The disadvantages in toilet training your cat:
Not everyone agrees that cat toilet training is such a great idea.  They argue that it is unnatural for a cat to use a toilet, as it goes against their natural instincts to cover up their smell.  Toilet seats can also be slippery and there might be the risk of your cat injuring itself.  Even if your cat doesn't fall in at all, he may become anxious whenever he uses the toilet and going to the toilet can become an unpleasant task.

A litter box also has the health benefit in that it's easier to monitor your cat's urine for signs of infections or sickness.

Moving locations will also be harder for the cat because a litter box can be moved easily but the cat will first need to get used to using the new toilet.  With some cats, this is no problem and they can become comfortable with the new toilet very fast, while other cats might be less adaptable.

Things to remember when toilet training a cat:
The most important thing to remember is that the toilet training should be done gradually.  Be very patient and never rush to the next step until you are sure that your cat is completely comfortable with the current setup.
Make using the toilet as easy as you can for the cat.  Always remember to keep the toilet seat up and the bathroom door open.  When you have guests, ensure that they also know about considering your cat.  Flush the toilet regularly as cats do not like using smelly toilets.

Friday, September 8, 2017

At Last! Cat LITTER BOXES Don't Have To Be Evil

There is nothing worse for cat or cat owner than a smelly litter box.

For many people, the litter box is the worst of part of owning a cat.  Not only is it something people dread to clean but it is also dusty and dirty.  And, those who have to clean it can find themselves more susceptible to cat diseases that are present there.  Sure, it’s a bad job but it doesn’t have to be too hard either.

he sleeps in the litter box
Sleep in a litter box - Photo  by      wolfsavard (cc)
There are many new litter boxes being designed to make the job, well, easier.  One of them is the hooded litter box.  These give the privacy to cats who are more sensitive and they also keep dust down considerably.  They are the idea of a single cat owner as long as they are cleaned regularly.  Those who do not want to handle the litter can use removable liners for these boxes.  They can lift out the whole liner and throw it out.  All you need to do is put in a new liner and add the fresh litter to it.

Self Cleaning Boxes

Another option is the self-cleaning box.  These are ideal for families that have many cats.  Or they can be a good choice for anyone who doesn’t want to have to deal with it.  A rake removes the soiled litter into a removable receptacle which leaves the box clean.  All you need to do is to discard the contents of the receptacle right into the trash.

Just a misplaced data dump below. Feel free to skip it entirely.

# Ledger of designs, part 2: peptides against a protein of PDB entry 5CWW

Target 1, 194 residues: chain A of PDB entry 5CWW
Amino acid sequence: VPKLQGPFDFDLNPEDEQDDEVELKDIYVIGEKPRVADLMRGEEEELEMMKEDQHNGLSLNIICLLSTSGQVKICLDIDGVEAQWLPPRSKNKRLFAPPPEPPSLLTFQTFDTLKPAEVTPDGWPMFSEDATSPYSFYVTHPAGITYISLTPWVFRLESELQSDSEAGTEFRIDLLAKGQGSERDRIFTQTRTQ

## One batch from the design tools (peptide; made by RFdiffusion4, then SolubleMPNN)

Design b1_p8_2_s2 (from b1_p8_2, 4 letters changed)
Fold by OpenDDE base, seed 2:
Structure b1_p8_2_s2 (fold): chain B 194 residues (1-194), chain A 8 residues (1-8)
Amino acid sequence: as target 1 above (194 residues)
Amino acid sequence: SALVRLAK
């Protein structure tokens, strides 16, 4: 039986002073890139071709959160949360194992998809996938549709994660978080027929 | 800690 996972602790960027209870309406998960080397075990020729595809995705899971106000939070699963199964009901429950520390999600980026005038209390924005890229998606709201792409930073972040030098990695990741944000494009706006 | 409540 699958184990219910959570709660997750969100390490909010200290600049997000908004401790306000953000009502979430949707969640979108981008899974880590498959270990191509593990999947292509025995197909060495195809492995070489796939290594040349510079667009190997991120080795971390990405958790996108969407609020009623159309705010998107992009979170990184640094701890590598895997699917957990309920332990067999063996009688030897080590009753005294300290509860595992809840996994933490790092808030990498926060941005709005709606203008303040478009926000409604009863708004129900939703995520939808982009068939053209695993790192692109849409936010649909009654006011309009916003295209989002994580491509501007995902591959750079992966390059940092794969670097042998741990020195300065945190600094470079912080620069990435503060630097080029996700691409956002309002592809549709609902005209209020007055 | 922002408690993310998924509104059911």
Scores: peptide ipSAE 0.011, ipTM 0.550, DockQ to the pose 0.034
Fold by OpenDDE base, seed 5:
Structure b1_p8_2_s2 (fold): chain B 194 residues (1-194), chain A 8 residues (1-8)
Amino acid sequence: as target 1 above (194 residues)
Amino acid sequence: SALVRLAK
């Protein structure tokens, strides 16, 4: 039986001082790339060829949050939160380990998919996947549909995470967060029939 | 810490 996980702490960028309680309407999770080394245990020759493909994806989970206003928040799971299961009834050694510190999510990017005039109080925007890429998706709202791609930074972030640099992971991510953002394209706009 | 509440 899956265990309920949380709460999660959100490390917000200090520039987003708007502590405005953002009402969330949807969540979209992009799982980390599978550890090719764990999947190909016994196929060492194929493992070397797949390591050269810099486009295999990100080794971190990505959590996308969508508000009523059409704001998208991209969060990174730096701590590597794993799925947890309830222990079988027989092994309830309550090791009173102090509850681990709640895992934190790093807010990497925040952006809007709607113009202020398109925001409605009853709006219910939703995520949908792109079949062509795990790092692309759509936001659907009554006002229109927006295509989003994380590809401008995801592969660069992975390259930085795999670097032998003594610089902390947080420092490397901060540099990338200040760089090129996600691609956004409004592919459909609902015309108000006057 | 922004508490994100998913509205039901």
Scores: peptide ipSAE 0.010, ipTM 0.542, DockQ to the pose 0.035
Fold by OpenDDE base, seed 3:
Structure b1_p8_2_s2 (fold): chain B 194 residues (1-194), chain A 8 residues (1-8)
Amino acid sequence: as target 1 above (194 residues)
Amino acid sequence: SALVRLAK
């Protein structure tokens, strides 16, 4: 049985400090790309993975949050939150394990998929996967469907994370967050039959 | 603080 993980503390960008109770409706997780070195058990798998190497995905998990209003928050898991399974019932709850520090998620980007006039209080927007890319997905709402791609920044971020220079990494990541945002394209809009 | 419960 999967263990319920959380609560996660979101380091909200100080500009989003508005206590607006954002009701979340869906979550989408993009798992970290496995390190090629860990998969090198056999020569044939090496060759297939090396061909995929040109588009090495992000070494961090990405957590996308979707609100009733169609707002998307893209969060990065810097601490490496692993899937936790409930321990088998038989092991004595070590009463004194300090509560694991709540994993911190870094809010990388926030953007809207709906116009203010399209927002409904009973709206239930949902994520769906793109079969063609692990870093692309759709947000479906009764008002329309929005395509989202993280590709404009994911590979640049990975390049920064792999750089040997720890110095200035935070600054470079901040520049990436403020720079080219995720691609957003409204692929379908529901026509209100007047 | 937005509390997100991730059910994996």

To teach your kitten to use the litter box, all you need to do is to position it in the right place and keep it very clean.  The litter box should never be located next to where the cat sleeps or near where his food is.

Once in the right place, you’ll need to tell him what the box is used for.  To do this, place the cat in the box and rake your fingers through the litter.  The cat may decide to start using the box right away. When he does, praise him greatly.  If he just wants out, play with him a few minutes and then put him back in.  Repeat this several times but don’t push it.  You don’t want to make him frustrated.

When to use the Box?

About ten to fifteen minutes after your cat eats, put him back into the litter box.  When he uses it, praise him for doing so.  When he is napping, watch him so that you can take him to the litter box as he wakes up.

Remember that cats respond better to praise than to scolding.  If he becomes angry or frustrated, you will not accomplish anything.  Place the box in the spot where he most frequently has accidents and encourages him to use it.

A cat may stop using his litter box if you don’t keep it clean.  Most cats will continue to use the litter box once he has done so several times, but you need to keep it clean.  Also, a dirty litter box can lead to cat health problems so make sure to keep it clean.  

These are some quick and easy tips to keeping your cat's litter box clean. If you use them your cat will be your best friend.

Sunday, March 12, 2017


Panther, a toilet-using cat, photographed in S...
Panther, a toilet-using cat (Photo credit: Wikipedia)
Cats are very intelligent, instinctively knowing how they should use the litter box.  After the cat has finished using the litter box, someone in the family will need to scoop the waste from the litter box.  This can be a very dirty and somewhat smelly job, one that is often overlooked during the day when the workload gets heavy. Cleaning up the litter box doesn’t take but a few minutes, although most would prefer not to do it at all.  Although the litter box will need to be scooped out daily, it will also need to be changed once a week as well, by throwing the current bag out and replacing the box with a new bag and fresh litter.

Those who don’t like to scoop out the litter box should invest in one of the best inventions ever – the self cleaning litter box.  These litter boxes are easy to use, and will keep the area clean.  After the cat has used it, the self cleaning litter box will automatically clean the litter either by sifting or using a device that resembles a rake.

Self cleaning boxes that use shifting will often times have a round design.  Once the cat leaves the covered box, the dome on top will revolve for the box to clean.  The litter in the box will be shifted with the waste being put below the litter where it is discarded.  Once the waste is properly disposed of, the litter will be returned to its normal position in the box for the cat to use again.

Boxes that have raking systems will often times sport a rectangular design.  Once the cat leaves the box, the rake will automatically come out and clean the litter.  The rake will clean all of the litter in the box, including the clumps of waste as well.  Rakes are popular, although the shifting litter boxes are by far more popular and more common.

Those who are often times away from home could greatly benefit from a self cleaning litter box.  They are great to have for cats that spend a lot of time by themselves, as they virtually eliminate any scooping of litter on your part.  You can find them at your local pet or department store, even online as well.  They are very affordable – and ideal for anyone who doesn’t like scooping waste from their litter box.